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Q&A: The Long View

Providence Day has a proud history of alumni returning to campus for events, to work, and even to enroll their own children. For the first time, now, the school can also celebrate a Charger leading the Board of Trustees.

Chris Mullis ’90 is a man of many talents. He holds a doctorate in astrophysics from the University of Hawai’i Institute for Astronomy, one of the world's leading astronomical research centers. In 2006, Mullis founded NorthStar Capital Advisors to serve clients in financial planning and investment management. A Charlotte native, Mullis is a passionate champion of Providence Day—both its history and its future.

What do you enjoy most about your role as
Chair of the Board of Trustees?

Thanks to my PD education, I have lived and worked around the world, collaborated with Nobel Laureates, explored the farthest frontiers of the Universe, and helped great families live their best lives possible. But I’ll put my experience with the Board of Trustees right up there in that list. It is a profound privilege to work with, learn from, and serve our school together with the passionate, committed, and expert members of our Board and our school’s senior leadership team.

What is your goal for the work of the Board?

First and foremost: support our world-class Head of School,
Dr. Glyn Cowlishaw, whose visionary leadership shapes the incredible experience imparted to the students of PD today and the students of tomorrow. Second: focus on strategic and generative leadership. Third: cultivate processes and structure of governance that promote a consistently high-performing Board. 

What do you see as the Board’s role in advancing
Providence Day’s mission and strategic vision?

The Board pursues engaged learning conversations with school leadership, industry thought leaders, and the community at large. This allows us to be properly equipped to provide vision, direction, and unique problem solving. To remain profoundly relevant and sustainable, the Board regularly revisits our mission and strategic vision and is ready to reshape and retool when necessary. 

How has Providence Day changed since you were
a student? How has it stayed the same?

The biggest change since my student days of the 70s and 80s is clearly the growth. Our student body, our faculty, and our campus have grown manyfold. The maturity and sophistication of execution have scaled such that our learning environment reflects many aspects of the universities for which we’re preparing our students. But what remains unwavering after all these years is our PD commitment to rigorous academics and helping our students succeed on their own unique pathways of learning and preparation for a fulfilling life. 

What’s your fondest memory of being a student at PD?

It’s impossible to choose just one! I like to remember the heartfelt mentoring of Coach Gil Murdock and the countless miles we ran training in the Robinson Woods neighborhood on the cross country team. The guidance and support of science teachers like Bentha Johnson, Bobbie Hinson, and Peggy Dreher who nurtured my love for science. We went on some amazing trips together to compete in (and ultimately win!) the International Science Fair.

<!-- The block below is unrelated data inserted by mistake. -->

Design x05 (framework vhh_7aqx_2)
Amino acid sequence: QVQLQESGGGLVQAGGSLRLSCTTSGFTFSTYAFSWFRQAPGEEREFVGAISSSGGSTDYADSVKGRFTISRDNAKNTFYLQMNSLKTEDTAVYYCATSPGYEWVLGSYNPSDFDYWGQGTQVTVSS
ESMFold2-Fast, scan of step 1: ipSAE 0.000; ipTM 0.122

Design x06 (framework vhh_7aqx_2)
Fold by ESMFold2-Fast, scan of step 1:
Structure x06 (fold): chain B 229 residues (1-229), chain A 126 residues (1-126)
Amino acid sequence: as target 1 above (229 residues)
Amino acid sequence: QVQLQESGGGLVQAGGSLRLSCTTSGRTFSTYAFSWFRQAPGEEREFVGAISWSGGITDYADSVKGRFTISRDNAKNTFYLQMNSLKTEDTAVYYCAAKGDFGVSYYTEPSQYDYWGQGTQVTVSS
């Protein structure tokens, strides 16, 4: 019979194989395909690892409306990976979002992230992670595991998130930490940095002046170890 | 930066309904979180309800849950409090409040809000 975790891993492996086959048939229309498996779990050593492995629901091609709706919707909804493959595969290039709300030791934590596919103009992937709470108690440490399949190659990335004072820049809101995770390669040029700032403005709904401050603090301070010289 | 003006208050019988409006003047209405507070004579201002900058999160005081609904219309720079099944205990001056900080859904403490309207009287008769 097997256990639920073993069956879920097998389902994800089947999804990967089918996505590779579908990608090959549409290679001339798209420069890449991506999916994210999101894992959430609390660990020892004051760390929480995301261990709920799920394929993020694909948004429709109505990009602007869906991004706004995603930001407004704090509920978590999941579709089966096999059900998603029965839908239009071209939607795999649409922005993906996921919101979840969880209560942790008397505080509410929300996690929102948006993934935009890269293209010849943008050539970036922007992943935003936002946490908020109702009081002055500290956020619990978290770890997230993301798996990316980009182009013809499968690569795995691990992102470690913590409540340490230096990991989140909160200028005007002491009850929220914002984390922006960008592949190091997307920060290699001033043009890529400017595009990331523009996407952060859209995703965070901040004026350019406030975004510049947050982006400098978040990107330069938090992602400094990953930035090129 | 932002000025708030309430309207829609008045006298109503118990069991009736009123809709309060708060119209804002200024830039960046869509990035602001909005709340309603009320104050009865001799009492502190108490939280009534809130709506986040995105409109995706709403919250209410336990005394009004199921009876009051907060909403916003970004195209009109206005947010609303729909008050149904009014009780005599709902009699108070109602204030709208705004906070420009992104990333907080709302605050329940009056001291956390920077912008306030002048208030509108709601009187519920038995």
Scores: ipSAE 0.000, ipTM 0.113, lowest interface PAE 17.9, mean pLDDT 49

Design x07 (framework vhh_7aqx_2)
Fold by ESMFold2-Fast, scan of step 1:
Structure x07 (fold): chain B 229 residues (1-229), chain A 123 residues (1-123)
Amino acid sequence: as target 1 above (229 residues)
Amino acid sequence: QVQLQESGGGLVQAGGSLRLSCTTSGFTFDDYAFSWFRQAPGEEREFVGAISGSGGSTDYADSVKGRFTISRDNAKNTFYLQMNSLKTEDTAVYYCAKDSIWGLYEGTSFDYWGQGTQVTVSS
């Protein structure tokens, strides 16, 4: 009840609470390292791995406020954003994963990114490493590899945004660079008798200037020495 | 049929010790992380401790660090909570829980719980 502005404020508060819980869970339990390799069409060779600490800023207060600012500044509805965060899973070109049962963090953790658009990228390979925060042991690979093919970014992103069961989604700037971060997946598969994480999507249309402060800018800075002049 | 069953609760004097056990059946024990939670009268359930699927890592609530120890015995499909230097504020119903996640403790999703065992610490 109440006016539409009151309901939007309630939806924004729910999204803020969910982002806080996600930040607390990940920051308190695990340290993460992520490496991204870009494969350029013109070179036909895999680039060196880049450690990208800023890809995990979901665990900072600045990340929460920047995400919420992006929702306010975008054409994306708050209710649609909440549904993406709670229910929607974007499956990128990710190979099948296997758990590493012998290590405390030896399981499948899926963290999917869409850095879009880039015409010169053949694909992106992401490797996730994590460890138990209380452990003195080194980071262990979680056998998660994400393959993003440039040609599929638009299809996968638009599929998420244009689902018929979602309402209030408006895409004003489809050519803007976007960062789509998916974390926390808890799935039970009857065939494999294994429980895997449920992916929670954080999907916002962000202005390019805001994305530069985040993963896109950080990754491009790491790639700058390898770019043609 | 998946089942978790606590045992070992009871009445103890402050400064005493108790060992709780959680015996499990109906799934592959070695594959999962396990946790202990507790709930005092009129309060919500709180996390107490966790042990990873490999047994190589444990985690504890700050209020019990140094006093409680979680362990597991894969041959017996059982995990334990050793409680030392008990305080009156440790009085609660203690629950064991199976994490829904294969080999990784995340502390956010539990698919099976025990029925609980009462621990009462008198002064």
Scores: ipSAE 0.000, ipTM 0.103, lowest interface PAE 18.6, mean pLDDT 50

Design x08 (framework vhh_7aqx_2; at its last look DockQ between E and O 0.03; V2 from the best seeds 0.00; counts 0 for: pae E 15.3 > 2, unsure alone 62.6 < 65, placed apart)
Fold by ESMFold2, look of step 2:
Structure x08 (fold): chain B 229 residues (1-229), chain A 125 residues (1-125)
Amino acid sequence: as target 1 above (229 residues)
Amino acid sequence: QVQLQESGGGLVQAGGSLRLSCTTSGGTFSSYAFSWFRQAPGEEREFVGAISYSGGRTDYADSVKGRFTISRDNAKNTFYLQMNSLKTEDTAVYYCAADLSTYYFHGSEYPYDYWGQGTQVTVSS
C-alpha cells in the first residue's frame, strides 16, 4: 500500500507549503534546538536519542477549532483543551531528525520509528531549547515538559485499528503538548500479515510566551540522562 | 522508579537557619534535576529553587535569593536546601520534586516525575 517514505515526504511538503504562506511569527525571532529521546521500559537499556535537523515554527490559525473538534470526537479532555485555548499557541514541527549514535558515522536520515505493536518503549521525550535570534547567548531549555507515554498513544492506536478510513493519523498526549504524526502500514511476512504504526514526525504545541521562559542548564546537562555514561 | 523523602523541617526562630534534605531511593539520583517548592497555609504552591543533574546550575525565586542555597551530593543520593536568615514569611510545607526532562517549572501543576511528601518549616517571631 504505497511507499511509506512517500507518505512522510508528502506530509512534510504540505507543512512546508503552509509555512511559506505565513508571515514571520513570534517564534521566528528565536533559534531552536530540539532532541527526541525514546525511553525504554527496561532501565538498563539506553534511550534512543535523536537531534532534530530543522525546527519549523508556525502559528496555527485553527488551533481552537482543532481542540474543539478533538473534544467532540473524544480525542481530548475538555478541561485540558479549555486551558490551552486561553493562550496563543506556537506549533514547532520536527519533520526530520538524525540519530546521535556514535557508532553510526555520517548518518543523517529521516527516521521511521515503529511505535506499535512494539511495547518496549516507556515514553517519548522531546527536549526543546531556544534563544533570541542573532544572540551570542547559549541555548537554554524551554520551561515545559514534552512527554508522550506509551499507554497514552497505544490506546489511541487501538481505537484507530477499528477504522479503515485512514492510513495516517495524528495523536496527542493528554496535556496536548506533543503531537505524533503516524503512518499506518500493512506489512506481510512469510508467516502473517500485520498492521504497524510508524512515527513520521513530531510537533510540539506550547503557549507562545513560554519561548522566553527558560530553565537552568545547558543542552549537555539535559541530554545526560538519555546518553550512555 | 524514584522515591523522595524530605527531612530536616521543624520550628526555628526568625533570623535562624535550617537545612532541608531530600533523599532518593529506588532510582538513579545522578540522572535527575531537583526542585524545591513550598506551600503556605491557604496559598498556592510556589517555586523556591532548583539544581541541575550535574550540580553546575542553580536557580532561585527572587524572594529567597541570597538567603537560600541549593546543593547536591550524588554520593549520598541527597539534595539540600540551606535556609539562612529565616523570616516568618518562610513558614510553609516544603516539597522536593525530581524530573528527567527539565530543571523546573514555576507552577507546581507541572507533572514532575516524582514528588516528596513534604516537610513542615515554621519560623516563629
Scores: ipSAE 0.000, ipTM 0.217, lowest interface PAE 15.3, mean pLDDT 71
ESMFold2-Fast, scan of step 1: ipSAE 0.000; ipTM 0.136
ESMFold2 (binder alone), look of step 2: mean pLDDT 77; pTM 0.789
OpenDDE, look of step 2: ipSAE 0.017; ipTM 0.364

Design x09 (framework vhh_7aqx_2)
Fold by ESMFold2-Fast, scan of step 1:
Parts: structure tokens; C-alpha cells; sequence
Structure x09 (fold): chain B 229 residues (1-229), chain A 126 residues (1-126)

What is the biggest challenge/opportunity facing
the school over the next 15 years?

As Chargers we’re accustomed to leading from the front. Not because we deserve it, but because we earn it through discipline and hard work. Think of the trifecta of excellence that we see across academics, athletics, and arts at PD. Nonetheless, one clear opportunity for self improvement is our endowment. We trail our peers by a far margin in this dimension, but we’re gaining ground thanks to the Charging Forward campaign and newfound focus on endowment growth. A strong and healthy endowment will protect the school from inevitable (but temporary) challenges of the economic cycle. Moreover, it will create new capacities to support and grow our school across all times.

What are you most proud of since becoming a PD alumnus?

Getting a Ph.D. in astrophysics and creating a mission-driven business of financial advice. The former equipped me to probe the origins and structure of the Universe. The latter empowers people to achieve lives of passion, purpose, and impact for their families and their communities.

As your alma mater approaches its 50th anniversary how would you describe the first 48 years? How is the Board and the administration planning for post 50 years?

Our first 48 years represent an incredible arc of growth and maturation. As we prepare to celebrate our anniversary, the Board and the administration are already diligently mapping out our second semicentennial. Our domains of planning range from the practicalities of continually improving our physical infrastructure, all the way to the “blue sky” challenge of creating innovative school models to sustain and enhance our educational mission. 

How has the Charging Forward comprehensive campaign impacted the school?

The Charging Forward Campaign has transformed the way we teach and learn at PD. It has created a new center point for student life, and strengthened our Annual Fund. And it has launched the growth of our Endowment toward a place that will benefit students and faculty for generations to come.

What do you do for fun? 

I love to hike, bike, camp, and travel with my wonderful wife and children. I also have a penchant for meteorology, “recreational” astronomy, and birdwatching.

What is your message to your fellow alumni?

Cultivate and cherish your relationships with fellow alums, teachers, and all of your Charger family. Our shared experiences as PD students define and bind us. The friendships that begin at 5800 Sardis Road can and should last a lifetime. Go Chargers!  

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